Emmanuel Booth (1877-1917)
Emmanuel Booth was born in Cartworth, the son of worsted weaver Charles Booth and his wife Ellen.
At the outbreak of war, he was called up and served as part of the British Expeditionary Force.
He was discharged from the Army in 1915 and declared "no longer physically fit for service" in February 1916, caused by "stress of campaign". His medical report noted that "his speech was indistinct & slurred" with a marked tremor in his hands, and a diagnosis of "general paralysis of [the] insane" was recorded. An update added on 20 April 1916 read "Incapacity total. A doubtful case". In September 1916, he was admitted to Storthes Hall Asylum.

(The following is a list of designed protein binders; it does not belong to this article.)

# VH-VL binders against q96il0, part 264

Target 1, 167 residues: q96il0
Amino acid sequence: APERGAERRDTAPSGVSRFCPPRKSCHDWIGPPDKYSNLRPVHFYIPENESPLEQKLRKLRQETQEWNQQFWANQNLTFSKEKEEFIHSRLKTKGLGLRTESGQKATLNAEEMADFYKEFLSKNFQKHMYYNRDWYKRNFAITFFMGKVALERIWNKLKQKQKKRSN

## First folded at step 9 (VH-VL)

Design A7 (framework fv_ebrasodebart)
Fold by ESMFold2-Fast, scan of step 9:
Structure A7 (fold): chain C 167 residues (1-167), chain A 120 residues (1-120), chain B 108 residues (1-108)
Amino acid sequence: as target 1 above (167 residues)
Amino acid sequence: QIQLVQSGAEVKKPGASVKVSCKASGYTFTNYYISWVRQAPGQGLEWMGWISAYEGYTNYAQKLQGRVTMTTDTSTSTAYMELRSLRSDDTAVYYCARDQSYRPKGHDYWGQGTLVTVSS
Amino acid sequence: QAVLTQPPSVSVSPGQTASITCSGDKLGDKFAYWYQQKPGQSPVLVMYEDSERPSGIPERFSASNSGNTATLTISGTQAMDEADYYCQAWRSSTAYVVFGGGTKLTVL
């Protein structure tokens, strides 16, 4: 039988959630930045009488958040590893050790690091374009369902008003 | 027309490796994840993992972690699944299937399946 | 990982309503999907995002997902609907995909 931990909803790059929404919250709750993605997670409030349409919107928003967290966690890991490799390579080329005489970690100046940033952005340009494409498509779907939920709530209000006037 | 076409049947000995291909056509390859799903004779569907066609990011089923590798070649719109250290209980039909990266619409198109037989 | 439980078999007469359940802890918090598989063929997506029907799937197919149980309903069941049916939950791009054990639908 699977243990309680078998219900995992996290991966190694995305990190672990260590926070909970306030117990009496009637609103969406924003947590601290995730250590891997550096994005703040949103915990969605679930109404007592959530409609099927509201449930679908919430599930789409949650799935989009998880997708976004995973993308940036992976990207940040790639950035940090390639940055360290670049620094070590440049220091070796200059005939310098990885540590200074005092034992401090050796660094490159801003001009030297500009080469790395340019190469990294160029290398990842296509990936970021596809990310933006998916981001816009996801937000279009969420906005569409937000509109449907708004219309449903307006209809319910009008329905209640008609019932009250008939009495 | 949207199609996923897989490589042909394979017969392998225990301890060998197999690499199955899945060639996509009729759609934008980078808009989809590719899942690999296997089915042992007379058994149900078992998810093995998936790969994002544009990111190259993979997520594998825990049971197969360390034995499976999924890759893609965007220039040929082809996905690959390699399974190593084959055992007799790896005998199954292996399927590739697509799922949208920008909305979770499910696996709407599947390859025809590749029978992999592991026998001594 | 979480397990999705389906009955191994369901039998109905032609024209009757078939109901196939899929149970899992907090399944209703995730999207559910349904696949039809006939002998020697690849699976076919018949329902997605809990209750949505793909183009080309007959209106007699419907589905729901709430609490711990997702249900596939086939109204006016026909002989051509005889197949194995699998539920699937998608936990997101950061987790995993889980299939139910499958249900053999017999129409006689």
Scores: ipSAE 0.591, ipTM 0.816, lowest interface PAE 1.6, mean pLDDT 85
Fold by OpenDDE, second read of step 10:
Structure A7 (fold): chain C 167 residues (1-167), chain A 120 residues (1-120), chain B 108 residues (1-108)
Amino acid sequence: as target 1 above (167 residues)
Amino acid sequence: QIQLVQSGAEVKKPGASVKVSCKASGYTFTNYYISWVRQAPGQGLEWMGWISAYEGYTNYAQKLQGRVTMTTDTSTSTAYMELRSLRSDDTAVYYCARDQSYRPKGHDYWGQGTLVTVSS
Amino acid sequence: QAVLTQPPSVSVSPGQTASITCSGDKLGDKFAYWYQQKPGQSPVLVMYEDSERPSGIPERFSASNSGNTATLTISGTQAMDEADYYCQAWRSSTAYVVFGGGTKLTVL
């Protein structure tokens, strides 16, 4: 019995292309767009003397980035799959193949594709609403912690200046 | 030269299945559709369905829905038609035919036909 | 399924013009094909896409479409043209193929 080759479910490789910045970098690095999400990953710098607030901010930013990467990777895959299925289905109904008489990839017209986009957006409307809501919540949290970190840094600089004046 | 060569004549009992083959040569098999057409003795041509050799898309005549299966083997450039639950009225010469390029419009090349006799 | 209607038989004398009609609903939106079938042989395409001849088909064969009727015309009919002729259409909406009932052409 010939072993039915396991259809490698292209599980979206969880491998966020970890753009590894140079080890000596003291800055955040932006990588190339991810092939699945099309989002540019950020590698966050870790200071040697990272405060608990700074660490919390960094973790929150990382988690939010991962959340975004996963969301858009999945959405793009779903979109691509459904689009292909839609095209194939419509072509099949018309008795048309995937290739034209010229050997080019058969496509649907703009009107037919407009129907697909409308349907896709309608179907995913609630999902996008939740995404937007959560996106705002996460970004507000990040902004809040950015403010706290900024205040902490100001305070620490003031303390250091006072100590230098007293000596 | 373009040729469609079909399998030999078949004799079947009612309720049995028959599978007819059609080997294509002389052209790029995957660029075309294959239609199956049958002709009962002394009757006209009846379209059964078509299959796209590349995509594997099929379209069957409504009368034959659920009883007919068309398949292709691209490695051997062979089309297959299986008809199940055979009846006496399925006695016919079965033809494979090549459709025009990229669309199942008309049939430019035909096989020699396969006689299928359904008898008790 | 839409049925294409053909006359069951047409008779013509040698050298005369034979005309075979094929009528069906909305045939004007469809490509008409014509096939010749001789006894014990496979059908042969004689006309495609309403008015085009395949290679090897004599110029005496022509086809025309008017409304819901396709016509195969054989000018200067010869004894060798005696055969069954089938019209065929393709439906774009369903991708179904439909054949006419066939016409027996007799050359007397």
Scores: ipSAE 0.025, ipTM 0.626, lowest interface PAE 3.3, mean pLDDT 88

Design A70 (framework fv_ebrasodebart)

He died aged 44 at Storthes Hall and was buried on 20 October at St. John's, Newsome.
Huddersfield's Roll of Honour: 1914-1922
The following extract is from Huddersfield's Roll of Honour: 1914-1922 (2014) by J. Margaret Stansfield:
- BOOTH, EMMANUEL. Gunner. Royal Field Artillery. Born Honley Moor, 29.9.1877. Educated Primrose Hill School. Employed as a cotton piecer by Messrs Whiteleys of Huddersfield. Single. Enlisted 5.8.1914. Died in Storthes Hall Mental Asylum of General Paralysis of the Insane, 16.10.1917.